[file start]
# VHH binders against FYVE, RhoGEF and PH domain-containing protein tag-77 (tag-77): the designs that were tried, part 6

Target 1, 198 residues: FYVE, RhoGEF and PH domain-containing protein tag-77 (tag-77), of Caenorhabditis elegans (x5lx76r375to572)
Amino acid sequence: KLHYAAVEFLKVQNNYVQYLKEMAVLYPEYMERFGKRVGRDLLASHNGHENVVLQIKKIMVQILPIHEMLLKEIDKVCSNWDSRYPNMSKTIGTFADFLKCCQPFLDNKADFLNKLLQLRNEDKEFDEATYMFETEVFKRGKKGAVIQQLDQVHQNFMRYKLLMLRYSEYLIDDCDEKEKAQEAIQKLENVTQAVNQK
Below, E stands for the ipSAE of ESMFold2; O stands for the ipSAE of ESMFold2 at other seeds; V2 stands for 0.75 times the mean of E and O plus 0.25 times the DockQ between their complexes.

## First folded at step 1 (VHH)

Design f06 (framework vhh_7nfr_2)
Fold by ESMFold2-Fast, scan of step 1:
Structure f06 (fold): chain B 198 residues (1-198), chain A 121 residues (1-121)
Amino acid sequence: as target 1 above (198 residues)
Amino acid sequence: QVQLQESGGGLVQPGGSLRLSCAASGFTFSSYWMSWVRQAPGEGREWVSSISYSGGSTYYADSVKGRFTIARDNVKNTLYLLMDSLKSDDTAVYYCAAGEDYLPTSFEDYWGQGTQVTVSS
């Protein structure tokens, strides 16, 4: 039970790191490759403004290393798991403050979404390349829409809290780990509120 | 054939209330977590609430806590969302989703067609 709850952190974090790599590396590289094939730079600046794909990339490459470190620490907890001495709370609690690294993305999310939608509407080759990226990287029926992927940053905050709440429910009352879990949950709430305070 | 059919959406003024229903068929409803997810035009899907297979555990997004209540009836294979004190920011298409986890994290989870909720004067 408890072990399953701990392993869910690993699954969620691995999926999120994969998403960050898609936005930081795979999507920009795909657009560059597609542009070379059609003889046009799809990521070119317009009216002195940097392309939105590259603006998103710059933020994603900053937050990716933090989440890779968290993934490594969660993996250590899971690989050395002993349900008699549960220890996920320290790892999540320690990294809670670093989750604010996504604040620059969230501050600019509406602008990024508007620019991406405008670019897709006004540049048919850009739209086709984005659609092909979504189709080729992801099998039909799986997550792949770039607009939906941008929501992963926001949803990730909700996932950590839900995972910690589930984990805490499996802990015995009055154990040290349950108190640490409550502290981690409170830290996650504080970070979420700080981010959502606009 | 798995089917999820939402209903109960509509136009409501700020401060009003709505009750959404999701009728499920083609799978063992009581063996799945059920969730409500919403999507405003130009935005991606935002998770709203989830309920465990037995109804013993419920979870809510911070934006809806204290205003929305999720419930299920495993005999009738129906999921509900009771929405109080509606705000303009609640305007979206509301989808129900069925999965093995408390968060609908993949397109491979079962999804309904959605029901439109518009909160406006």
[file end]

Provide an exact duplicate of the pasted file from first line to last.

# VHH binders against FYVE, RhoGEF and PH domain-containing protein tag-77 (tag-77): the designs that were tried, part 6

Target 1, 198 residues: FYVE, RhoGEF and PH domain-containing protein tag-77 (tag-77), of Caenorhabditis elegans (x5lx76r375to572)
Amino acid sequence: KLHYAAVEFLKVQNNYVQYLKEMAVLYPEYMERFGKRVGRDLLASHNGHENVVLQIKKIMVQILPIHEMLLKEIDKVCSNWDSRYPNMSKTIGTFADFLKCCQPFLDNKADFLNKLLQLRNEDKEFDEATYMFETEVFKRGKKGAVIQQLDQVHQNFMRYKLLMLRYSEYLIDDCDEKEKAQEAIQKLENVTQAVNQK
Below, E stands for the ipSAE of ESMFold2; O stands for the ipSAE of ESMFold2 at other seeds; V2 stands for 0.75 times the mean of E and O plus 0.25 times the DockQ between their complexes.

## First folded at step 1 (VHH)

Design f06 (framework vhh_7nfr_2)
Fold by ESMFold2-Fast, scan of step 1:
Structure f06 (fold): chain B 198 residues (1-198), chain A 121 residues (1-121)
Amino acid sequence: as target 1 above (198 residues)
Amino acid sequence: QVQLQESGGGLVQPGGSLRLSCAASGFTFSSYWMSWVRQAPGEGREWVSSISYSGGSTYYADSVKGRFTIARDNVKNTLYLLMDSLKSDDTAVYYCAAGEDYLPTSFEDYWGQGTQVTVSS
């Protein structure tokens, strides 16, 4: 039970790191490759403004290393798991403050979404390349829409809290780990509120 | 054939209330977590609430806590969302989703067609 709850952190974090790599590396590289094939730079600046794909990339490459470190620490907890001495709370609690690294993305999310939608509407080759990226990287029926992927940053905050709440429910009352879990949950709430305070 | 059919959406003024229903068929409803997810035009899907297979555990997004209540009836294979004190920011298409986890994290989870909720004067 408890072990399953701990392993869910690993699954969620691995999926999120994969998403960050898609936005930081795979999507920009795909657009560059597609542009070379059609003889046009799809990521070119317009009216002195940097392309939105590259603006998103710059933020994603900053937050990716933090989440890779968290993934490594969660993996250590899971690989050395002993349900008699549960220890996920320290790892999540320690990294809670670093989750604010996504604040620059969230501050600019509406602008990024508007620019991406405008670019897709006004540049048919850009739209086709984005659609092909979504189709080729992801099998039909799986997550792949770039607009939906941008929501992963926001949803990730909700996932950590839900995972910690589930984990805490499996802990015995009055154990040290349950108190640490409550502290981690409170830290996650504080970070979420700080981010959502606009 | 798995089917999820939402209903109960509509136009409501700020401060009003709505009750959404999701009728499920083609799978063992009581063996799945059920969730409500919403999507405003130009935005991606935002998770709203989830309920465990037995109804013993419920979870809510911070934006809806204290205003929305999720419930299920495993005999009738129906999921509900009771929405109080509606705000303009609640305007979206509301989808129900069925999965093995408390968060609908993949397109491979079962999804309904959605029901439109518009909160406006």